Periodic inoculations of soil-beneficial microbes can increase their populations, but they also act as recurring biotic disturbances on the native microbial community. Soil rare and abundant microorganisms disproportionally shape the community diversity and stability. Uncovering their dynamic responses to recurring biotic disturbances and the underlying driving factors helps improve our understanding of the inoculation effects. Here, we imposed temporally recurring biotic disturbances by inoculating soils with phosphate-solubilizing bacteria, nitrogen-fixing bacteria, and the combination of both, with the overall aim of studying the successive responses of bacterial and fungal subcommunities along a rarity index. Our results showed that, in both bacterial and fungal communities, the relatively rare taxa exhibited higher diversity than the abundant taxa, and the relative abundance of rare taxa increased with recurring disturbances. However, the responses of rare and abundant taxa to inoculations were different between bacteria and fungi and were related to time and inoculation frequency. The rarer bacteria and the more abundant fungi explained most of the effects of inoculations on the resident microbial community. About 20 percent of the microbes changed their rarity categories over time, and most of the changes and interactions occurred within the rarer taxa during the first 45 days. Modeling analyses and co-occurrence networks indicated that microbial interactions, soil biochemical factors, and inoculation time drove the shifts of subcommunities. In summary, relatively rare bacteria and relatively abundant fungi play major roles in understanding the impacts of recurring biotic disturbances, while the conditionality of microbial rarity is dependent on both biotic and abiotic factors.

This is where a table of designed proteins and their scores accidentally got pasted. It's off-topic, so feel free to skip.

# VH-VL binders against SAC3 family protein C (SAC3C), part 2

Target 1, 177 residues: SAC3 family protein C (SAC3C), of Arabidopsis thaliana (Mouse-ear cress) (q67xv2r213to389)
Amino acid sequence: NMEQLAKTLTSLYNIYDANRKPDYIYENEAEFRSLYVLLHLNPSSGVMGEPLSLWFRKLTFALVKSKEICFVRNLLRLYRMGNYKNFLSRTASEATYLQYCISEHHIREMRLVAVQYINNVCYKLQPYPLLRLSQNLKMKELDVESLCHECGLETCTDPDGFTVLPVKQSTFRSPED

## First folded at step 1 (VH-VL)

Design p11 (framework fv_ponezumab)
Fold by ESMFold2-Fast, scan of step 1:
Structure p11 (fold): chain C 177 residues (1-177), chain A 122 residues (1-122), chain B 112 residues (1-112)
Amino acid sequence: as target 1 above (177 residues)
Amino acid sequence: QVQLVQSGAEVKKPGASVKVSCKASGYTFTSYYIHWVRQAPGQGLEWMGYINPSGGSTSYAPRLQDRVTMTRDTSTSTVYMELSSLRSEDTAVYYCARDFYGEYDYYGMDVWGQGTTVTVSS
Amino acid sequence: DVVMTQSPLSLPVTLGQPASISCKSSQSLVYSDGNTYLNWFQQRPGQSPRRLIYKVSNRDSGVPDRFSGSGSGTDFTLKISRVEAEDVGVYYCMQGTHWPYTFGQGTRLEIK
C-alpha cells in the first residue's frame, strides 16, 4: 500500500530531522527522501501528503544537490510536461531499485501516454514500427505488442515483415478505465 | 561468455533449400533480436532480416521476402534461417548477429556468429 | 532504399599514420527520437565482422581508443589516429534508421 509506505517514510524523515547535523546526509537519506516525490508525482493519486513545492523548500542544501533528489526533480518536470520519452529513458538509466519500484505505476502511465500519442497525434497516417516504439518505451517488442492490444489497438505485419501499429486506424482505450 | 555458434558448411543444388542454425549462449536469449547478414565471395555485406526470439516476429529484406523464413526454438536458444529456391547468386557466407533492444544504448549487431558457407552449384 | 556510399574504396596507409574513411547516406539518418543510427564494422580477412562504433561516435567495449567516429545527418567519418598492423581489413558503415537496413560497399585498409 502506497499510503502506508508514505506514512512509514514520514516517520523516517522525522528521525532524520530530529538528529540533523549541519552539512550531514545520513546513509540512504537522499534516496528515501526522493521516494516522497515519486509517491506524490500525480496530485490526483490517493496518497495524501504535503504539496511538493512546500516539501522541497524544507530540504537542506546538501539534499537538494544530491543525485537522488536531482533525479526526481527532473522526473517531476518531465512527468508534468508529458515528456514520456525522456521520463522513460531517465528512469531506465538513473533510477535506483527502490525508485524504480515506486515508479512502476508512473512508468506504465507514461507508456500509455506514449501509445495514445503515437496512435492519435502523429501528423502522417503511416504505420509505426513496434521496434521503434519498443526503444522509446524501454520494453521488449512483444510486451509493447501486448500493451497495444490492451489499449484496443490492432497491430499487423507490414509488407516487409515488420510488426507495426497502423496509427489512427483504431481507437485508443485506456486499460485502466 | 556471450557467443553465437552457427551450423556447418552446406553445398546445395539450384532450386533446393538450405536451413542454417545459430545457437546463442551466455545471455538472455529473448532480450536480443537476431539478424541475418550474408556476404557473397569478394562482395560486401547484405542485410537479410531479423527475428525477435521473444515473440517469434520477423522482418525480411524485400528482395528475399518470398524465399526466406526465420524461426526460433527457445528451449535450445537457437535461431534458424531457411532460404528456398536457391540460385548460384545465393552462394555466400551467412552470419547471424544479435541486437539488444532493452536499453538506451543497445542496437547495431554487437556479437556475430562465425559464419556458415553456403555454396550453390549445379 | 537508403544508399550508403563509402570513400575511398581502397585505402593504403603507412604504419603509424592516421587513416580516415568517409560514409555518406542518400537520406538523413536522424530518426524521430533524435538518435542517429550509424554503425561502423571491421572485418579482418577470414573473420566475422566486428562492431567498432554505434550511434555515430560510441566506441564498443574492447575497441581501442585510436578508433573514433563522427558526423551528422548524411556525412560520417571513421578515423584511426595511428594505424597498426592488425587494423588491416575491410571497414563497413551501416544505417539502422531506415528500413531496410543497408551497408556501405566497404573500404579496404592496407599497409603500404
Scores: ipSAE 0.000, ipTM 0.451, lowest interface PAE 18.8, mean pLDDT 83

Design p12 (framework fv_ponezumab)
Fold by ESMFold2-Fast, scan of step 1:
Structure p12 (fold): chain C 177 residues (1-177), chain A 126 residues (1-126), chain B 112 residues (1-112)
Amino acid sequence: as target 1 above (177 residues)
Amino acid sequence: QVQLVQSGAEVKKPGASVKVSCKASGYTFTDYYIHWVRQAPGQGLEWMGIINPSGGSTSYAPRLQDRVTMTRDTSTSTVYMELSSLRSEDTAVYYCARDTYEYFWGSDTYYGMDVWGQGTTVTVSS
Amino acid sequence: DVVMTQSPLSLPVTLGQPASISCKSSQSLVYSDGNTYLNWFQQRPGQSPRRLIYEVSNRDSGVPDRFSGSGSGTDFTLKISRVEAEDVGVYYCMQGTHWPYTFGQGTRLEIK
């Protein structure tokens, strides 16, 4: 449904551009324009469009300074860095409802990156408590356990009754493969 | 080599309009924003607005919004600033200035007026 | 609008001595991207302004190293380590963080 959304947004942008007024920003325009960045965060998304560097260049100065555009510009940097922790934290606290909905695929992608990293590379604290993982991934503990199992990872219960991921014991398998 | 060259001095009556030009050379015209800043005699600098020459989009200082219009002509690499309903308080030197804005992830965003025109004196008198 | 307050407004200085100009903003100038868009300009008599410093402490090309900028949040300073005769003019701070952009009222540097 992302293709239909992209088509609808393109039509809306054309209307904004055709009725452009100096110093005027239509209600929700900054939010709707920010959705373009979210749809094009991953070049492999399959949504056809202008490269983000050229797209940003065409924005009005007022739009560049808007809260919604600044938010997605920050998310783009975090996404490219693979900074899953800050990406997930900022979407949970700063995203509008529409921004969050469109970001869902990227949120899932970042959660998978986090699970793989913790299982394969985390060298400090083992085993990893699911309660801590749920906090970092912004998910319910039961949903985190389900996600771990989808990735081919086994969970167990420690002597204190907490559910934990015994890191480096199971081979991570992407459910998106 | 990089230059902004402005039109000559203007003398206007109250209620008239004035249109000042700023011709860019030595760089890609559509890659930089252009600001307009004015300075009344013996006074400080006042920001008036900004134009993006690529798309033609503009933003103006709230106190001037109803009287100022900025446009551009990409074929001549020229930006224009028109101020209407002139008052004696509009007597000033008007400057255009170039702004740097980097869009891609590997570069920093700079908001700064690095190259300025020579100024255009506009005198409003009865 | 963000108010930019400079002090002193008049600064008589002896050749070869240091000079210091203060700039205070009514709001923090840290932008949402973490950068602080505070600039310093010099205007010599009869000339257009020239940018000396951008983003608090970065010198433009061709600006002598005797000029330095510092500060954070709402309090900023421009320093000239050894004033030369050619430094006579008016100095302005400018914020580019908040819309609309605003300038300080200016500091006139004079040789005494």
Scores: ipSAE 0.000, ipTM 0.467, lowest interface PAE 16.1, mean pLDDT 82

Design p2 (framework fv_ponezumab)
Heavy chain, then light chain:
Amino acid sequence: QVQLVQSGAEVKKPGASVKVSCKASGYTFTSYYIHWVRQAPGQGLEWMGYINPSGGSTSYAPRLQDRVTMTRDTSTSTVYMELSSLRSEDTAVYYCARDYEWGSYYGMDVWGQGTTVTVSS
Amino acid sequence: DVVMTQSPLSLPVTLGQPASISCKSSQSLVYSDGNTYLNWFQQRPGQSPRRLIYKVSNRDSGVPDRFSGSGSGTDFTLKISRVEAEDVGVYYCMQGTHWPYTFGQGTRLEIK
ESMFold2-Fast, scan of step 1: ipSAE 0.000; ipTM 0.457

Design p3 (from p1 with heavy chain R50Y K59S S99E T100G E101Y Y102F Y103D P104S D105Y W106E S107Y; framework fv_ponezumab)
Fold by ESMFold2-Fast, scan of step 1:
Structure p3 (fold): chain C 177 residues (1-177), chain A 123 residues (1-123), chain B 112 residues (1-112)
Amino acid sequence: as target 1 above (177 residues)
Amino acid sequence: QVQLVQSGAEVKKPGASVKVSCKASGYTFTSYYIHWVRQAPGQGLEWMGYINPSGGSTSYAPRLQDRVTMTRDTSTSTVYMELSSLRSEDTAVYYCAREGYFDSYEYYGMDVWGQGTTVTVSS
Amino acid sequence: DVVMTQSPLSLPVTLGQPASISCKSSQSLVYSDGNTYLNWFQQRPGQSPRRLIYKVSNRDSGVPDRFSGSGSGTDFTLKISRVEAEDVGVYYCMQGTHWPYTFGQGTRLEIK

Introducing probiotics to soil is a sustainable way to stimulate the production of plant metabolites. However, the soil-resident microbes may compromise the efficiency of probiotics. To date, it remains challenging to integrate the effects of probiotics on plant performance with soil microbiome changes. Using Cyclocarya paliurus (Batal.) Iljinsk as a model medicinal plant and two types of probiotic consortia combined with organic fertilizer at three levels (low: 0.5, medium: 1.0, and high: 1.5 kg·plant−1), we examined the impacts of three fertilization regimes (O: organic fertilizer, OMF: O coupled with Bacillus megaterium and Pseudomonas fluorescens, OCB: O coupled with Azotobacter chroococcum and Azospirillum brasilense) on plant metabolites and nutrient stoichiometry after three-year applications and identified the key soil microbes relating to the accumulation of plant metabolites via generalized joint attribute model (GJAM) analysis. Our results indicated that the concentration of flavonoids reached 36.9 mg·g−1 in OCB treatment at a low level, and 30.0 mg·g−1 in OMF treatment at a medium level, both were significantly higher than that in O treatment (25.8 mg·g−1 on average). Furthermore, the accumulations of metabolites were associated with plant nutrient acquisition and C: N: P stoichiometry. GJAM analysis showed that higher fertilizer levels restricted the influence of probiotic consortia on the variance of plant-soil-microbe system, with fewer differences observed between fertilizer types. Specific soil microbes were predicted as potential indicators that may assist or impede the effects of probiotics on plant metabolite production. The predictions were further tested in a comparative pot experiment, and the effects of common indicators in both pot and field experiments were consistently associated with probiotics’ addition. This study reveals that the effects of probiotics on plant metabolites are associated with fertilization regimes and soil-indigenous microbes. Identifying microbial indicators will help to understand the probiotics' effects and further improve plant productivity.